FTI calls for rejig of oil price structure as fuel costs soar

FTI calls for rejig of oil price structure as fuel costs soar

The Federation of Thai Industries (FTI) has called on the government to redesign the domestic oil price structure to better deal with the impact of soaring global oil prices.

It did not elaborate what changes energy officials should make to create a new price structure but urged the policymaker to carefully weigh its budget constraints against the cost of living.

The government must make sure it can manage to relieve its burden and reduce the people's burden at the same time, said Kriengkrai Thiennukul, vice-chairman of the FTI.

The right solution is required as there are fears the global oil price will continue to soar after its rapid rise toward US$130 a barrel earlier this week, following reports that the US is considering imposing sanctions on oil exports from Russia.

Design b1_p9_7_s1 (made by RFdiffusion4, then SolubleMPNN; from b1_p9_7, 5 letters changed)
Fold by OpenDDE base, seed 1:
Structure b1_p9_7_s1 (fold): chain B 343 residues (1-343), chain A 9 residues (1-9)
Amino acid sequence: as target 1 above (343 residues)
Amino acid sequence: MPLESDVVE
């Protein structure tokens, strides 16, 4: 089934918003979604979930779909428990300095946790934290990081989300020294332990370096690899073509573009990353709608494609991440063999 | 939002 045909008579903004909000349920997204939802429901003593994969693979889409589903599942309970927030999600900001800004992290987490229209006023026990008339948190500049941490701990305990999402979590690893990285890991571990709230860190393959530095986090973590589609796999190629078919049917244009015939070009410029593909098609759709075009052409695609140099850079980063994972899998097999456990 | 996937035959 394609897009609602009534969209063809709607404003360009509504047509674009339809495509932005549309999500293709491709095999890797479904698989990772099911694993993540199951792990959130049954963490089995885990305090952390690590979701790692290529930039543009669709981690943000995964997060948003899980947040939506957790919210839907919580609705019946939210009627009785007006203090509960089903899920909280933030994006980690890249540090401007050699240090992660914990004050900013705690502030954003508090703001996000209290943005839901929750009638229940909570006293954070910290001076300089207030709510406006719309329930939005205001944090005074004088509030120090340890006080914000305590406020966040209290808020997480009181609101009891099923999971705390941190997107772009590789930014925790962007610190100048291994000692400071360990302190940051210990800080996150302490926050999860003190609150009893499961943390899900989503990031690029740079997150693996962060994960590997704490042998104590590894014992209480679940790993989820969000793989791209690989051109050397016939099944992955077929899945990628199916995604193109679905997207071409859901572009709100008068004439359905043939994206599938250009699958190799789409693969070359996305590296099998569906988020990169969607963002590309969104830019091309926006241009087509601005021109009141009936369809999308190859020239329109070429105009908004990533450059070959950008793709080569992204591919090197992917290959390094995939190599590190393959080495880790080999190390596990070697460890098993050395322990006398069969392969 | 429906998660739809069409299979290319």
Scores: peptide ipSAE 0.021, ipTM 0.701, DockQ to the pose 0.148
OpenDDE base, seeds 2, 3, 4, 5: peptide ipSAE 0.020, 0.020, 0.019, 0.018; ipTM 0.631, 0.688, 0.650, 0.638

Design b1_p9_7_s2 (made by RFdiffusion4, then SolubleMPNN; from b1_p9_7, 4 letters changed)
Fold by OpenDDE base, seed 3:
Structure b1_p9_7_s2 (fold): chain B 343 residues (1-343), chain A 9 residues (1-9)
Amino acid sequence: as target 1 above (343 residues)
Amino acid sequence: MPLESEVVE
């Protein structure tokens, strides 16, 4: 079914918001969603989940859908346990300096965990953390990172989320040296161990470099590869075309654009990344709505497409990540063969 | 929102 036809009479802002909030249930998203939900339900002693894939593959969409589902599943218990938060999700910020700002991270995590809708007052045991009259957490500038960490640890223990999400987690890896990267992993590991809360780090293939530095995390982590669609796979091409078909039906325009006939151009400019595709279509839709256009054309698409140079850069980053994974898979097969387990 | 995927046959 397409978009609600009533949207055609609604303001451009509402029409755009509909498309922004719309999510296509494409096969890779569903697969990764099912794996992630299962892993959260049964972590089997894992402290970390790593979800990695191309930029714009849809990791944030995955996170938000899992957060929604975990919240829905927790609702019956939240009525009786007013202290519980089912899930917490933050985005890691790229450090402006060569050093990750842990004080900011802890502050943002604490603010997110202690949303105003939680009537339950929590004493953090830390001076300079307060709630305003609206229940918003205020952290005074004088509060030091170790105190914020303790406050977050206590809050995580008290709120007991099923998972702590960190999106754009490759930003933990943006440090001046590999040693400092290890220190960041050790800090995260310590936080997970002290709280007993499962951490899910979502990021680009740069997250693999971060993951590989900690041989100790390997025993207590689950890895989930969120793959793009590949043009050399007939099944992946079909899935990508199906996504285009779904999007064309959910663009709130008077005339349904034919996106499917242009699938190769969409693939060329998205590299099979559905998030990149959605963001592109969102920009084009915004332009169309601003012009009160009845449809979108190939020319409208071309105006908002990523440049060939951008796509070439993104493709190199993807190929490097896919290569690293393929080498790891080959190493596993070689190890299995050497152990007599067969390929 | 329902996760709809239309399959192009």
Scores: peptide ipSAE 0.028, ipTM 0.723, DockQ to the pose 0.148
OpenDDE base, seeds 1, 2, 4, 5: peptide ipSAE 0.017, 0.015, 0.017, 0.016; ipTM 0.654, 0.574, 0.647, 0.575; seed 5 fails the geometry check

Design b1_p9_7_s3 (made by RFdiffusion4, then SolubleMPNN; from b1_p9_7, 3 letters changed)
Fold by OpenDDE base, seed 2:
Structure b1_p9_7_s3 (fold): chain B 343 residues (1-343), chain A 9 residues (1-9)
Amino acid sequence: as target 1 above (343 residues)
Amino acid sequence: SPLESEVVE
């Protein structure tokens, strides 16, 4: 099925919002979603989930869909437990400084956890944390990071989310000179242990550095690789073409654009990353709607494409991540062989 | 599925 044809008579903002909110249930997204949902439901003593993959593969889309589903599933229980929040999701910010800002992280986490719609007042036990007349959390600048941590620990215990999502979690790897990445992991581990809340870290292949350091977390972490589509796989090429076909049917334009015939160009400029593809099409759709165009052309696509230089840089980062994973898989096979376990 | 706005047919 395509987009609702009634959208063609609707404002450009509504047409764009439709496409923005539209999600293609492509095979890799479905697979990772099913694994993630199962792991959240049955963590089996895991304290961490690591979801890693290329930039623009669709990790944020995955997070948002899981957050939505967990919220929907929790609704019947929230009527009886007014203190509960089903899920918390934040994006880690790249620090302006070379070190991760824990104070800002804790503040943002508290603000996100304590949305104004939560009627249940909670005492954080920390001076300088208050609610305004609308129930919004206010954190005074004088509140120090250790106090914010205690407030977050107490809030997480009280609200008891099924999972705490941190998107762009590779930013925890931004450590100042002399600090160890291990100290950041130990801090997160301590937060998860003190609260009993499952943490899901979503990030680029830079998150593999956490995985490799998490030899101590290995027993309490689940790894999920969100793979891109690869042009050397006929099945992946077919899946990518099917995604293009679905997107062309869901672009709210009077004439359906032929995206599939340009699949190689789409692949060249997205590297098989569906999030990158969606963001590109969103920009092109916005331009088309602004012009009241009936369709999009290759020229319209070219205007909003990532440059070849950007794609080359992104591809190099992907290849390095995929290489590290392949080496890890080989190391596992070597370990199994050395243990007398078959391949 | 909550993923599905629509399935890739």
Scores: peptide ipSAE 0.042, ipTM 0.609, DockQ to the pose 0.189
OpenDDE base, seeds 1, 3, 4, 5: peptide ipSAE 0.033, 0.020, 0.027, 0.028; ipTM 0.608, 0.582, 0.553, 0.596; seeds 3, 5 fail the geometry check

Russia is one of the world's leading oil exporters, supplying 4-5 million barrels of oil a day, or around 5-6% of global supply, according to analysts at Thai Oil Plc.

"If the global oil price increases by $1 per barrel, the domestic retail oil price will go up by 0.25 baht a litre," said Mr Kriengkrai.

The government is controlling domestic diesel prices by using subsidies from the Oil Fuel Fund and cutting diesel excise tax by half for three months to cap its prices at below 30 baht a litre. Motorists are usually charged diesel excise tax at 5.99 baht a litre.

Thammasat University economist Praipol Koomsap earlier suggested the government offer another temporary excise tax cut of three baht on benzine. The excise tax on gasoline and gasohol, a mix of ethanol and benzine, currently stands at 5.2-5.87 baht a litre.

Mr Kriengkrai said the Oil Fuel Fund cannot subsidise retail oil prices for a long period.

With the escalating Russia-Ukraine conflict, it is possible the diesel price will rise beyond 30 baht a litre while benzine may reach 50 baht a litre.

"People must save energy more seriously by taking public transport and car-pooling," said Mr Kriengkrai.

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